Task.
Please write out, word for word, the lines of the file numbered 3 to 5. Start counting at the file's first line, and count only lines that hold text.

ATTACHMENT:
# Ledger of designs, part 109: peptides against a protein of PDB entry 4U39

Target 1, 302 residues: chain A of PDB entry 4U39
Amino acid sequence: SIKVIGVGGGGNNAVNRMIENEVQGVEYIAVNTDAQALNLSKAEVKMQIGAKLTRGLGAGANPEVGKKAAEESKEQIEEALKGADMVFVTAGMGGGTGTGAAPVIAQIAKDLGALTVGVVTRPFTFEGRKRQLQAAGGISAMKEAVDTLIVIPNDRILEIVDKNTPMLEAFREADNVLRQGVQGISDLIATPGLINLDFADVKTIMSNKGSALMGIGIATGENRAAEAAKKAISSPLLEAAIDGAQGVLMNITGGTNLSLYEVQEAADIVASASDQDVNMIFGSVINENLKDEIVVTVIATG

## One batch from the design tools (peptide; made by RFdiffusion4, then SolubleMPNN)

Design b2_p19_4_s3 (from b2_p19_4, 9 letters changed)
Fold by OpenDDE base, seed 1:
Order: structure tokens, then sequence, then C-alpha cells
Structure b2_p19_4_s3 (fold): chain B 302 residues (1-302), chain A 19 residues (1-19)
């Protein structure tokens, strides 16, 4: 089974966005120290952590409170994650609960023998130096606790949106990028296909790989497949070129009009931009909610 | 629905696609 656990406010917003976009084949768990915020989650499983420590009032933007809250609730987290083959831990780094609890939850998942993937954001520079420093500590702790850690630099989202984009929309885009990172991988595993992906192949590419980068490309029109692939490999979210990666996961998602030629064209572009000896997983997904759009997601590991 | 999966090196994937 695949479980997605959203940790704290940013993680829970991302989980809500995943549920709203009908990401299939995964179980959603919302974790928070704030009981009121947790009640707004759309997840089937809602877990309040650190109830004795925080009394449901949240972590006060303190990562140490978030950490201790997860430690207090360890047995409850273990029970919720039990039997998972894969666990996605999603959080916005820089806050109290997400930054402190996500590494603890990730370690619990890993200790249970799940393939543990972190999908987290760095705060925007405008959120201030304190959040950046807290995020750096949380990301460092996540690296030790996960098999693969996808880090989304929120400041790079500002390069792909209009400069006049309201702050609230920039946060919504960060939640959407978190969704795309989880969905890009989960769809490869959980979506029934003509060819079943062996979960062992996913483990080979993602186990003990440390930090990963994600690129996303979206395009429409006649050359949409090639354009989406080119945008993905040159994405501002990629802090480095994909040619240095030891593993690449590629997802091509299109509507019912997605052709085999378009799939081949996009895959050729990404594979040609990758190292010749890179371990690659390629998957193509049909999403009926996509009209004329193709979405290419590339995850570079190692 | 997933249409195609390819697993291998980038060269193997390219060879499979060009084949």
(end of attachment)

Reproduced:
Amino acid sequence: SIKVIGVGGGGNNAVNRMIENEVQGVEYIAVNTDAQALNLSKAEVKMQIGAKLTRGLGAGANPEVGKKAAEESKEQIEEALKGADMVFVTAGMGGGTGTGAAPVIAQIAKDLGALTVGVVTRPFTFEGRKRQLQAAGGISAMKEAVDTLIVIPNDRILEIVDKNTPMLEAFREADNVLRQGVQGISDLIATPGLINLDFADVKTIMSNKGSALMGIGIATGENRAAEAAKKAISSPLLEAAIDGAQGVLMNITGGTNLSLYEVQEAADIVASASDQDVNMIFGSVINENLKDEIVVTVIATG

## One batch from the design tools (peptide; made by RFdiffusion4, then SolubleMPNN)

Design b2_p19_4_s3 (from b2_p19_4, 9 letters changed)